IPSO upholds Labour activist’s accuracy complaint by Donal Kennedy


www.thejc.com/ipso-upholds-labour-activist-s-accuracy-complaint-against-jc-1.493698 http://www.thejc.com/ipso-upholds-labour-activist-s-accuracy-complaint-against-jc-1.493698




‘The Jewish Chronicle’ has itself reported the IPSO finding against it. 

Jewish Voice for Labour has commented: 

When claims of Labour antisemitism are properly scrutinised they fall apart time after time.

Attacks on Jeremy Corbyn often highlight a claim that Louise Ellman ‘was driven out of the Party by antisemites’ . Such claims often rely on accounts like those published in the Jewish Chronicle in February and March 2019. The press regulator, IPSO, has examined these articles and found them to be a tissue of lies.

IPSO is not renowned for the ferocity of their rulings which makes this one truly exceptional.

Rabbi Mirvis wrote in his letter to the Times “as supporters of the Labour leadership have hounded parliamentarians, party members and even staff out of the party for facing down anti-Jewish racism”. Maybe he will apologise in the light of this ruling.

The whole finding is compelling reading; this is a sample:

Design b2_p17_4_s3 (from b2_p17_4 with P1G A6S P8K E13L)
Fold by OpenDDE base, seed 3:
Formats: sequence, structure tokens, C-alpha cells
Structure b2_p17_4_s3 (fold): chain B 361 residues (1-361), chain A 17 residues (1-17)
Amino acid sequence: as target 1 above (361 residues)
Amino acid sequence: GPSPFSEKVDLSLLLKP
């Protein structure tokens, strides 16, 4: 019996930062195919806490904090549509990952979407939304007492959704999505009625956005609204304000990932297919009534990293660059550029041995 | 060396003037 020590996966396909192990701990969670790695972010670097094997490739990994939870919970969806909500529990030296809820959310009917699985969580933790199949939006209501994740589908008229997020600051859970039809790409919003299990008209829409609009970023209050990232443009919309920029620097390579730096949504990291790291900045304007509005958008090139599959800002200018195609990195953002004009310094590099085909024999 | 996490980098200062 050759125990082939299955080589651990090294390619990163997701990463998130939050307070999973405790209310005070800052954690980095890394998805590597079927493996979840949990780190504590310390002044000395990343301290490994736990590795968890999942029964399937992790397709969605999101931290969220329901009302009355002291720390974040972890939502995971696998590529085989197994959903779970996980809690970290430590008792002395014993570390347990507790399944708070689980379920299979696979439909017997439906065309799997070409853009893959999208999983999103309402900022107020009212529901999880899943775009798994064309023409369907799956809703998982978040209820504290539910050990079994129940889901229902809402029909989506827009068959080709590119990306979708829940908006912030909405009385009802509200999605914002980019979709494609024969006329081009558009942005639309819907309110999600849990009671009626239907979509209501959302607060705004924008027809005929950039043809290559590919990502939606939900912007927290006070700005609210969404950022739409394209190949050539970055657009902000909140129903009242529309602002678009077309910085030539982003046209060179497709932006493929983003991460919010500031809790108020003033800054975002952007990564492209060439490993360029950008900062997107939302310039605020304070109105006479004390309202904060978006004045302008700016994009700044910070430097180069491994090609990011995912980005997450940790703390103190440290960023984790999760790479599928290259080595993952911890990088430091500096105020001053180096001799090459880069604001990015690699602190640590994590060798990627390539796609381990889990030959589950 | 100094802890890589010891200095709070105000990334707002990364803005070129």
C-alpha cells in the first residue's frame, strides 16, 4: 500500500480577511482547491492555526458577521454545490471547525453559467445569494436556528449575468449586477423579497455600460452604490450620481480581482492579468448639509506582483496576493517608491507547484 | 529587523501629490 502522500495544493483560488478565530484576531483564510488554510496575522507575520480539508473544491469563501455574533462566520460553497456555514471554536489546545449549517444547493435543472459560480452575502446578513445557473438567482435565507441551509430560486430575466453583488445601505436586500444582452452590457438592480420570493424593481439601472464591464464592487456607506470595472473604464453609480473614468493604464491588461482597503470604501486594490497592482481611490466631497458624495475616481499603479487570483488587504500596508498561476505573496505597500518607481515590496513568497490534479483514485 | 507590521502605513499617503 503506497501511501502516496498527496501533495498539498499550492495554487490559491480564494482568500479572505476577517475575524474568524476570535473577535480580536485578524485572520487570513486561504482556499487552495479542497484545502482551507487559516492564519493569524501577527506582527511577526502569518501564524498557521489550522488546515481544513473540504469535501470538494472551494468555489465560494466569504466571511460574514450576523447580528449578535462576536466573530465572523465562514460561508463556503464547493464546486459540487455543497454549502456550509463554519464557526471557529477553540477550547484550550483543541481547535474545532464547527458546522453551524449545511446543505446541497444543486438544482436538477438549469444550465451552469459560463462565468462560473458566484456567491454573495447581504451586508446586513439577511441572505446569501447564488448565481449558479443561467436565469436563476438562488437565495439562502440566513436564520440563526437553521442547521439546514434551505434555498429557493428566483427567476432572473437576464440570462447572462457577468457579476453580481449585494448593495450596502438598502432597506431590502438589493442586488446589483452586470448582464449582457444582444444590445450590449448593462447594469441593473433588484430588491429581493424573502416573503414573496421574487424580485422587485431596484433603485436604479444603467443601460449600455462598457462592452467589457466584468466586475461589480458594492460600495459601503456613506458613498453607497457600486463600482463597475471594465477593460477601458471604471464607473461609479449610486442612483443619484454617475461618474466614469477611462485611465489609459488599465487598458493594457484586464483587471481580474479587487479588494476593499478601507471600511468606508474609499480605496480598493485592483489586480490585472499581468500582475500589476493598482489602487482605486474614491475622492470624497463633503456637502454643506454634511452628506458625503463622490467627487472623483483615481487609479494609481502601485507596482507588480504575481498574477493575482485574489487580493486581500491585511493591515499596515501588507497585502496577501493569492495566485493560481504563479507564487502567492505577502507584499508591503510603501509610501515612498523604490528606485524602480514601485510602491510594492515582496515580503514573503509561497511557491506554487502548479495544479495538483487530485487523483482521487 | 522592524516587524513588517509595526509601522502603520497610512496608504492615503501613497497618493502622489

“The Committee listened to the partial recording of the CLP meeting provided during IPSO’s investigation. It was apparent to the Committee that the MP had spoken in a consistent and conversational tone; the crowd had not been “rowdy”, as alleged. In any event, the statement from the former Mayor of Liverpool, which the newspaper had referenced in support of the claim that the complainant had “repeatedly interrupted” the MP while she had delivered her speech, clearly did not demonstrate that the complainant, or a group which she was a part of, had conducted themselves in this way. The statement provided by the newspaper supported the complainant’s position that she had responded to an open invitation to ask questions. The publication of this claim represented a further failure to take care over the accuracy of the article, in breach of Clause 1 (i) and gave a significantly misleading impression of the complainant’s conduct towards the Labour MP during the meeting, which the newspaper had not offered to correct, in breach of Clause 1. “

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